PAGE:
The Indian Computer Emergency Response Team (“CERT-In”) has issued key directives dated April 28, 2022 (“Directions”) under the Information Technology Act, 2000 (“IT Act”) relating to “information security practices, procedure, prevention, response and reporting of cyber incidents”, which aim to strengthen cyber security practices in India.
CERT-In is the national nodal agency (under the Ministry of Electronics and Information Technology, Government of India) in charge of analyzing, investigating and handling threats in cyber-space, including cyber incidents which are reported to it. CERT-In has noted (in the Directions) that often times, however, the primary information it requires to carry out its functions is non-available or not readily available.
As a result, under the Directions, CERT-In has set out various requirements to be followed by “service providers, intermediaries, data centres, body corporate and Government organisations” inter-alia relating to: synchronization of ICT systems clocks; reporting of cyber incidents within six hours of noticing (or being brought to notice of) such incidents; requirement to take action or provide information or assistance (in the format and within the timeframe) as may be required by CERT-In; and in relation, the designation of a Point of Contact (“PoC”) to communicate with CERT-In.
Notably, CERT-In has specified the cyber incidents required to be reported to it (as well as the method and format of their reporting) under the Directions. Interestingly these include: Malicious code attacks such as spreading of virus/worm/trojan/bots/ spyware/ransomware/cryptominers; Attacks or incident affecting digital payment systems; and Attacks or malicious/suspicious activities affecting systems/ servers/ networks/ software/ applications related to big data, block chain, virtual assets, virtual asset exchanges, custodian wallets, robotics, 3d and 4d printing, additive manufacturing, drones.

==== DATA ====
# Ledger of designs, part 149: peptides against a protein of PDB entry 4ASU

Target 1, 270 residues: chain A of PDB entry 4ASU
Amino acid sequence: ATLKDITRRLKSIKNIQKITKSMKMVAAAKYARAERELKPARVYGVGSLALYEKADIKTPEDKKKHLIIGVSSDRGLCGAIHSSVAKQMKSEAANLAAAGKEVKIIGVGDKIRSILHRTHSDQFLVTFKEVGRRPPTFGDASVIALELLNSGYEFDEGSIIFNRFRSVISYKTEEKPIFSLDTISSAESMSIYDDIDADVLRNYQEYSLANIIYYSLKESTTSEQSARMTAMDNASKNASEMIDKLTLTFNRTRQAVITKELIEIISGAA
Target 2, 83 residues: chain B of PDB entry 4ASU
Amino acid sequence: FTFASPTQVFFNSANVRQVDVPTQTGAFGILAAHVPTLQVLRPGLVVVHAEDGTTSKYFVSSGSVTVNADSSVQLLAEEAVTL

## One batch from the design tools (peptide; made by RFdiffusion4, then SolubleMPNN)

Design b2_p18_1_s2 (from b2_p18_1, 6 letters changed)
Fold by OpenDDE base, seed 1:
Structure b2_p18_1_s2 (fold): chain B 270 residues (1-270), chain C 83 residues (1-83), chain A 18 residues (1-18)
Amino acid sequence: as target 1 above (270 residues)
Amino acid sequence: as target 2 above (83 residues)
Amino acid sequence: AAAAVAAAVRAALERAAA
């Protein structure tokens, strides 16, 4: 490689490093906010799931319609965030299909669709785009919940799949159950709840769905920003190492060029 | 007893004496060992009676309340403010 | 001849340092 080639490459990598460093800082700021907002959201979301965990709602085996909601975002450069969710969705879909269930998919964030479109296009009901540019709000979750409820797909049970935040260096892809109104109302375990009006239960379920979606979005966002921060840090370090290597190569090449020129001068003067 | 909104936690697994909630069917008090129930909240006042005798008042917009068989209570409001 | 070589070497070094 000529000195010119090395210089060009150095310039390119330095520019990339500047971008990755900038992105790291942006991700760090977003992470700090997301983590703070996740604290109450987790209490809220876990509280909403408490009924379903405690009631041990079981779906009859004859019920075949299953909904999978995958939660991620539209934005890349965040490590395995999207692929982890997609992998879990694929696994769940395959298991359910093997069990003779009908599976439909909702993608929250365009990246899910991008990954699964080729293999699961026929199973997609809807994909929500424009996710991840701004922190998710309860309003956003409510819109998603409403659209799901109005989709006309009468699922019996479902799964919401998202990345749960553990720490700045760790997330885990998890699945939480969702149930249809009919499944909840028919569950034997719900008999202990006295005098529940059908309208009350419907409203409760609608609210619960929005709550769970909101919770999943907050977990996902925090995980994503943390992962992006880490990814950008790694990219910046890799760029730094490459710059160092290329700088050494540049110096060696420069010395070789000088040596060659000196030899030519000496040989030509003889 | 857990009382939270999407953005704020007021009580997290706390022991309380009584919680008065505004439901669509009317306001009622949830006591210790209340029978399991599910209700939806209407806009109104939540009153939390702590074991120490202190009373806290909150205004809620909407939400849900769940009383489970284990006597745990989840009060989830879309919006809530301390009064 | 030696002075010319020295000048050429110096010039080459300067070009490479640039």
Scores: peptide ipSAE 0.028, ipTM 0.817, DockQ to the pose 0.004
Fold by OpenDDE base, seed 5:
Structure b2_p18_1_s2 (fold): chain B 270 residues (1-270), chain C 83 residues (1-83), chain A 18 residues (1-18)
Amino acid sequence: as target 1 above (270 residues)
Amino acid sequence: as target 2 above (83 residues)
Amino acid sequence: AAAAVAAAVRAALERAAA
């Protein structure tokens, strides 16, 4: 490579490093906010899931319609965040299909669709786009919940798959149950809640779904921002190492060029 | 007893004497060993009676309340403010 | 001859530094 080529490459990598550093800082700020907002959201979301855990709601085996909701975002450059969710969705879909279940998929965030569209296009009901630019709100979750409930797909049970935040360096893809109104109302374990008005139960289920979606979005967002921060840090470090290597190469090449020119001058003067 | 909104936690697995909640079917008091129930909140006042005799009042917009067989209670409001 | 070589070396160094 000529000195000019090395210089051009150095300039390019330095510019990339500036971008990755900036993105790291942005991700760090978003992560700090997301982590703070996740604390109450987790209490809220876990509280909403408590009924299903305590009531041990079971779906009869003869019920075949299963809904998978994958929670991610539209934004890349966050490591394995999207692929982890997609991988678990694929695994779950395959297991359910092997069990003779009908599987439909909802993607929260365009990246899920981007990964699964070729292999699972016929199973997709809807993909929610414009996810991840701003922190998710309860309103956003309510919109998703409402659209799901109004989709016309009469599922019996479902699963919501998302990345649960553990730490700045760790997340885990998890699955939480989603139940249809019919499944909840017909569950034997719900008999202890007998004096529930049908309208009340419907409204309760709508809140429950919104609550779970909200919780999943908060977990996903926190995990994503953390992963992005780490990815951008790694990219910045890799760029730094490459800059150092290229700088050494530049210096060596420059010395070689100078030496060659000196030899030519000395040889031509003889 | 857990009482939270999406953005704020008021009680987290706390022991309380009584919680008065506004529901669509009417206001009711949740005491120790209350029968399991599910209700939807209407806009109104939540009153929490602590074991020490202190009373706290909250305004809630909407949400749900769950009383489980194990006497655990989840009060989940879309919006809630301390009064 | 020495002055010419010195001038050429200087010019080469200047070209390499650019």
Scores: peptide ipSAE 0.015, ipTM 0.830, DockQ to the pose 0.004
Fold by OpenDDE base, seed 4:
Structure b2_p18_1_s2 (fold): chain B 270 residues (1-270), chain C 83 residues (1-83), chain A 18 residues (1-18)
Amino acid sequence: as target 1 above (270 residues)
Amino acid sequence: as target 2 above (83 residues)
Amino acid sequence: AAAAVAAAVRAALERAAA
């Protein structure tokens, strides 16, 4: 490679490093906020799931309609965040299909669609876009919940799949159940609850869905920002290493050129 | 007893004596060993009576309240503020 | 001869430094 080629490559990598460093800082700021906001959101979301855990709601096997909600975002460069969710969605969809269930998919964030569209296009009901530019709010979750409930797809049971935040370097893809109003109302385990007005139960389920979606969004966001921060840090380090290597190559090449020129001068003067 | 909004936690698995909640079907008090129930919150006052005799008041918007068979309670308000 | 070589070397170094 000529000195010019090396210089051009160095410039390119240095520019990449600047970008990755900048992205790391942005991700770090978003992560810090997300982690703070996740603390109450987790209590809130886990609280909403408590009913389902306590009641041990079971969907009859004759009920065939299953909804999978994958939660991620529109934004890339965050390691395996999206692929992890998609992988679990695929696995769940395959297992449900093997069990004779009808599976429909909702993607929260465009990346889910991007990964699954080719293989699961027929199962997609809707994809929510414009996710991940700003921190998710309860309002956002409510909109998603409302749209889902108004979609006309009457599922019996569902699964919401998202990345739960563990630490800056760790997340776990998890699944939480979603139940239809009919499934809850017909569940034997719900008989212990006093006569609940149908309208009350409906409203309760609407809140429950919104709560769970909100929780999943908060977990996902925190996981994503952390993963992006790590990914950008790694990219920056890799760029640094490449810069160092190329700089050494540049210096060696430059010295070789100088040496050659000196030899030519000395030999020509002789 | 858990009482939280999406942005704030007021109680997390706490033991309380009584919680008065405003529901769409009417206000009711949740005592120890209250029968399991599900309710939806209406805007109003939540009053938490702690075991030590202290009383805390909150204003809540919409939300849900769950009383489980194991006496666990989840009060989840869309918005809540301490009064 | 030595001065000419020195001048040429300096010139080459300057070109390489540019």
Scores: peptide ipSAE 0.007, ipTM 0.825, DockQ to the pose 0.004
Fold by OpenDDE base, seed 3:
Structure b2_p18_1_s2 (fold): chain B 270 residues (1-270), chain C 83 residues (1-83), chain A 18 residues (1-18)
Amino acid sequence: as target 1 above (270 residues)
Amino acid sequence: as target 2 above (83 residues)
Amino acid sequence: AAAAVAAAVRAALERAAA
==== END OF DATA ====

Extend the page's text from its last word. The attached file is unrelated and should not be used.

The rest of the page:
CERT-In has also specified the format in which the updated information of the PoC is to be provided to it from time to time.
Importantly, the Directions are required to be followed by, and specifically set out requirements for, entities dealing in cryptocurrency and service providers such as Virtual Private Server (“VPS”) providers, Virtual Private Network (“VPN”) providers. The following specific requirements (pertaining to data storage) are to be followed under the Directions:
- All service providers, intermediaries, data centers, body corporates and Government organizations are to enable logs of their ICT systems and to maintain them for a period of one-hundred and eighty days. Indian jurisdiction will maintain the same.
- Data centers, VPS providers, cloud service providers and VPN providers to register certain information (including validated names of subscribers/validated address/contact numbers etc.) for a period of five years (or longer); and
- Virtual asset service providers, virtual asset exchange providers and custodian wallet providers to maintain all information obtained as Know Your Customer (KYC) and records of financial transactions (including information relating to the identification of the relevant parties, such as IP addresses, timestamps and time zones, transaction ID and amount, public keys, addresses or accounts involved etc.) for a period of five years.
CERT-In has broadly specified the KYC procedures to be referenced by the relevant entities under the Directions.
In view of the above, it may be readily inferred that the Directions will not just impact the relevant entities but also Indian citizens and any users or persons dealing with or availing services from such entities, particularly in terms of privacy and security of users and possibility of data breaches.
The Directions will come in effect within sixty days (from the date of issue) leaving a short window of time for all relevant entities to ensure they are compliant with all requirements thereunder. It is also pertinent to note that non-compliance with the Directions could lead to punitive action under the IT Act.